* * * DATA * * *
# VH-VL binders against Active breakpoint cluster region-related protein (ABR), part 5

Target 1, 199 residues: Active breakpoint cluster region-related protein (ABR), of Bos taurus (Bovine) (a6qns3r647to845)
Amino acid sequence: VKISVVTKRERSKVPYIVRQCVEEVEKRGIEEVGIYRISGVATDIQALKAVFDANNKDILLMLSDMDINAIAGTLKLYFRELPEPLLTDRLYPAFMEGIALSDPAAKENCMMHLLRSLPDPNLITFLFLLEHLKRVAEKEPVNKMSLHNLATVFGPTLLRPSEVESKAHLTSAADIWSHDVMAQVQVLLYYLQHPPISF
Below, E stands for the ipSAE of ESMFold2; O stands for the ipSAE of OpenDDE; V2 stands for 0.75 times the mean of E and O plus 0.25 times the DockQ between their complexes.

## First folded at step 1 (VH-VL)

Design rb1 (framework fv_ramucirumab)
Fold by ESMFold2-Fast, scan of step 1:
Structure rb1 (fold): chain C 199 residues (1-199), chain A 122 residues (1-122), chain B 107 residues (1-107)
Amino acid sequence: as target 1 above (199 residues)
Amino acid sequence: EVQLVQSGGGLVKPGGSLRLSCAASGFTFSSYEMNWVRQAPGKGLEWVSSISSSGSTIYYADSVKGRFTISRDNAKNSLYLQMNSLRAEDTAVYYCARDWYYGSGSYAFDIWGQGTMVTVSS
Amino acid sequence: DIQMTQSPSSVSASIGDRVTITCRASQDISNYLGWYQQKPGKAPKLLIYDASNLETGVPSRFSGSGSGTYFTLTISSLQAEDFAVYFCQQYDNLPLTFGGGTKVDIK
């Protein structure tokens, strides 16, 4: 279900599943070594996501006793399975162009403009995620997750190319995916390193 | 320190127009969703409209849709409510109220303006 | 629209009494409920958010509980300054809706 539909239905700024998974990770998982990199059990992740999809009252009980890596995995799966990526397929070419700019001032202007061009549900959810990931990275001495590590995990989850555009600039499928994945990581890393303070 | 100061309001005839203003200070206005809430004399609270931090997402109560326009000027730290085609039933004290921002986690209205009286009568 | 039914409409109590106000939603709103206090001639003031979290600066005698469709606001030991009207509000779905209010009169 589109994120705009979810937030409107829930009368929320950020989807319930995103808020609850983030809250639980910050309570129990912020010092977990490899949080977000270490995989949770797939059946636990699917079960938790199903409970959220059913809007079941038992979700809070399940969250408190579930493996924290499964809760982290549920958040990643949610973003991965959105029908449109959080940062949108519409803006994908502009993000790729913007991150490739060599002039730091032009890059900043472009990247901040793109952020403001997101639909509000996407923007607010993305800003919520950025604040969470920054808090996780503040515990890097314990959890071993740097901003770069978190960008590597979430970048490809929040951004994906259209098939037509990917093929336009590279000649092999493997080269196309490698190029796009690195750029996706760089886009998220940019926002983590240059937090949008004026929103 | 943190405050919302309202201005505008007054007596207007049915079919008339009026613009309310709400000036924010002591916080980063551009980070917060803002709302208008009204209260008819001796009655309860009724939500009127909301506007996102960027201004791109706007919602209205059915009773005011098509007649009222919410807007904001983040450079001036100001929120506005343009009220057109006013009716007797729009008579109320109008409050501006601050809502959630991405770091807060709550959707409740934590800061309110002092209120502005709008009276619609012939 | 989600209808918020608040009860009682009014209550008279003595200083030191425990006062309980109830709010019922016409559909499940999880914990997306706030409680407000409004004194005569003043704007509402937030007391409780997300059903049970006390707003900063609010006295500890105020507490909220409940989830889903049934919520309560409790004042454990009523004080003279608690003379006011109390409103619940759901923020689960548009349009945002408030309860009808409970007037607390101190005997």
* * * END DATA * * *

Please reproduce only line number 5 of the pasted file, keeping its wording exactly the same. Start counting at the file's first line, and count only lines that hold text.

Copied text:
## First folded at step 1 (VH-VL)